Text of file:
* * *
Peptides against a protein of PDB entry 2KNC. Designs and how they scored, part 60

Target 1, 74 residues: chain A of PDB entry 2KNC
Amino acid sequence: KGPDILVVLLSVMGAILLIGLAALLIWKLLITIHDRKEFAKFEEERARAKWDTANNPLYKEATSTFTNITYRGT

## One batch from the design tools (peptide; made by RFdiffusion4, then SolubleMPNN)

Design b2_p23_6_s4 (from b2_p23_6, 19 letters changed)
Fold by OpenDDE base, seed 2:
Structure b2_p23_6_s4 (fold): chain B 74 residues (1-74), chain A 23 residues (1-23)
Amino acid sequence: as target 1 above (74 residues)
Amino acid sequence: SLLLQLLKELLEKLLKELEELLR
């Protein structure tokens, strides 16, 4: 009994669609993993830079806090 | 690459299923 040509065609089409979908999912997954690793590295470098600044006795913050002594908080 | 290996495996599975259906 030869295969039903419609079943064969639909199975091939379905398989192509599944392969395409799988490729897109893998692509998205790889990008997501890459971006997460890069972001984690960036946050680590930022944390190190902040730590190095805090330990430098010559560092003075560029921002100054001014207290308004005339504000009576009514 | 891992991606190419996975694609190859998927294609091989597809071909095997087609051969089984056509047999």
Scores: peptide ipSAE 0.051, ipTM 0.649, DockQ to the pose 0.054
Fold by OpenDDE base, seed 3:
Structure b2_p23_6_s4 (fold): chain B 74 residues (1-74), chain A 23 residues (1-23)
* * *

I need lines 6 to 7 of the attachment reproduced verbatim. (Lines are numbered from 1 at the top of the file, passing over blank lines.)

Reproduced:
Fold by OpenDDE base, seed 2:
Structure b2_p23_6_s4 (fold): chain B 74 residues (1-74), chain A 23 residues (1-23)